Don't open that window!

Don't open that window!

It's a crisp Autumn morning and you've just taken your seat on a bus.

Through the window you see grass glisten as droplets of dew cling on to each and every blade.

The sun has made an appearance but it's warm embrace has not reached you just yet. 

A couple of stops in a red-faced passenger gets on the bus. He's after running to make the bus and is clearly out of shape.

As he takes his seat he reaches up to open the window, probably already feeling sweat trickle down his back and coat his armpits.

As soon as he opens it you feel a shiver run down your spine as a cool breeze ripples through the bus.

You're cold now.

The ambient temperature had been fine and everyone else seemed to agree (as no one else that opened a window), but this one person needed to cool themselves and so now everyone has to take that cold hit.

"Prick," you think to yourself, "I'm cold now and there's still an hour left on this trip."

Across the aisle you're glad to see someone else zip up their coat. You're not the only one unhappy about this situation.

You question whether the guy that opened the window is even feeling the cold. The window is right above his head so he's probably not even feeling the cold breeze.

The prick.

What does it all mean?

The windows on a bus are a contentious thing.

Socially speaking, there are no standard operating procedures.

I have seen people open the windows on freezing cold days and I've seen people get up a close them from five seats back.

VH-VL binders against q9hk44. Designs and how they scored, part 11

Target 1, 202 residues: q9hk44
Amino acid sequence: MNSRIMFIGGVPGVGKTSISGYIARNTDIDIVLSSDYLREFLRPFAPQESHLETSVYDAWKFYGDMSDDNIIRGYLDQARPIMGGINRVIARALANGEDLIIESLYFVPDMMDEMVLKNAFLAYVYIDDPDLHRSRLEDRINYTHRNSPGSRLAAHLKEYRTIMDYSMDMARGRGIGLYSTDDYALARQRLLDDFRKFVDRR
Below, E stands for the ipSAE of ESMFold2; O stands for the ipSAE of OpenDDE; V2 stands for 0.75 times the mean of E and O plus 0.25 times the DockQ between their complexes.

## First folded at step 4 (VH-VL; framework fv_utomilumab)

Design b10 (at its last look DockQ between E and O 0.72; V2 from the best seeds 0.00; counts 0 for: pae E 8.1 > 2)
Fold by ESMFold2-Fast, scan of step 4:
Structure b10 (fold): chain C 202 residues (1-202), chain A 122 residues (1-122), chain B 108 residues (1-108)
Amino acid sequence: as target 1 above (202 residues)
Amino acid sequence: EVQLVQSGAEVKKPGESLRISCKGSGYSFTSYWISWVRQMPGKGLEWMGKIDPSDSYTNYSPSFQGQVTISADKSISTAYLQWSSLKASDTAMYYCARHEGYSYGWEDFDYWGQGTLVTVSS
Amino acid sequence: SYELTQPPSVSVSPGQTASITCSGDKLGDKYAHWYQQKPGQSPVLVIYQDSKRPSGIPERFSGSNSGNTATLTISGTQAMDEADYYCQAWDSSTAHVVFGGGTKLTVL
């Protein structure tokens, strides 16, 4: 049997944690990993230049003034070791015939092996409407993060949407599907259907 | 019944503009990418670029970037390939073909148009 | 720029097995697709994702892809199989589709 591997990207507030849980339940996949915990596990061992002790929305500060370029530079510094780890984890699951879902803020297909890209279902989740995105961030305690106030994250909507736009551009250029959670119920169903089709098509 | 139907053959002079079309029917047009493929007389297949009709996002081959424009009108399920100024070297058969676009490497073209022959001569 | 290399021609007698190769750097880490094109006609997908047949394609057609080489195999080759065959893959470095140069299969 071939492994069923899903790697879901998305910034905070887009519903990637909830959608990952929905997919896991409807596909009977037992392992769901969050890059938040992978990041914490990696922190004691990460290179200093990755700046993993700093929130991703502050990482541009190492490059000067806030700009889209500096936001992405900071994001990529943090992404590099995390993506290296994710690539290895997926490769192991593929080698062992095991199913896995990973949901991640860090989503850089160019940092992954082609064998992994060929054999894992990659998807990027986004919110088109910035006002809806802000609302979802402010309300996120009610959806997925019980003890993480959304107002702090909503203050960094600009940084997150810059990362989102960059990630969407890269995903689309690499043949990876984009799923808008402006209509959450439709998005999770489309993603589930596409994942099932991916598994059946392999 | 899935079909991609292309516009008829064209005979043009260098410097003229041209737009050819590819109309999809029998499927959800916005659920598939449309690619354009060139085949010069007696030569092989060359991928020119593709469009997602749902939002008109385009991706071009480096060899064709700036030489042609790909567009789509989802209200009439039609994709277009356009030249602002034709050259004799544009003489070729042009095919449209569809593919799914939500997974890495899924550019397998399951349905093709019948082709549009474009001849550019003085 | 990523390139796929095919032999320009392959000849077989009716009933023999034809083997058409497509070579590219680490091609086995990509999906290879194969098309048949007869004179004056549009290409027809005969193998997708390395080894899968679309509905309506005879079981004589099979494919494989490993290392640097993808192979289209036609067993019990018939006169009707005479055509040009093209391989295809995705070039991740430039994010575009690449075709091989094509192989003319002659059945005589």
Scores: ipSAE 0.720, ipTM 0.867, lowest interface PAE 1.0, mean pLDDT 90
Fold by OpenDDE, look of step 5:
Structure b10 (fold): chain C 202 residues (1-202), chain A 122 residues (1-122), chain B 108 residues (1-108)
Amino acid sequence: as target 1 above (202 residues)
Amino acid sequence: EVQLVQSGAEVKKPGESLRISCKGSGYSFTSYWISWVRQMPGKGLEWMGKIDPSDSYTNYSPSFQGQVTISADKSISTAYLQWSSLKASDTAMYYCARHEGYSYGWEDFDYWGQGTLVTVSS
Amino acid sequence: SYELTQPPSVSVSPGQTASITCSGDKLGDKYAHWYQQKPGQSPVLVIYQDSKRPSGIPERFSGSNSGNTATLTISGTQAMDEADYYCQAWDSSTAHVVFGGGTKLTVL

One time there was a little altercation as one guy kept opening a window and another kept closing it, until finally the closer shouted "It's fucking freezing back there," settling the issue once and for all.

What's interesting to me is the potential for conflict that exists around something so seemingly trivial.

If you're on a bus and you're freezing cold because someone else opened a window then you will likely feel pretty strongly about that window.

On the other hand, if you got on the bus and you are sweating for whatever reason then you won't think twice about opening a window.

On a sweltering hot day if people don't open the windows you would be equally frustrated.

Thinking about this makes me appreciate how truly amazing it is that the world is not constantly at war.

That something so trivial can illicit such strong feelings in the moment should really make it no surprise that we see political, tribal and religious conflict all over the world.

I'd expect to see more.

It's hard to be understanding of someone else's point of view and/or actions when it negatively impacts you, however severe and tangible the actual impact is.

It was hard to empathize with the sweaty guy on the bus because what cooled him down made me uncomfortably cold.

Just like it can be hard to support less well off members of society at the expense of the tax payer.

Just like it can be hard to empathize with a refugee fleeing a war torn country when they are given a 'free' house and support when you have to spend most of your pay check on rent.

Harder still is summoning empathy for a drug addict that has resorted to crime.

But it's worth remember that some day, you yourself, or someone you care about, might be feeling hot and sweaty on a bus one cold morning.

Can humans survive without electricity?

Can humans survive without electricity?

Horrible Thoughts

Horrible Thoughts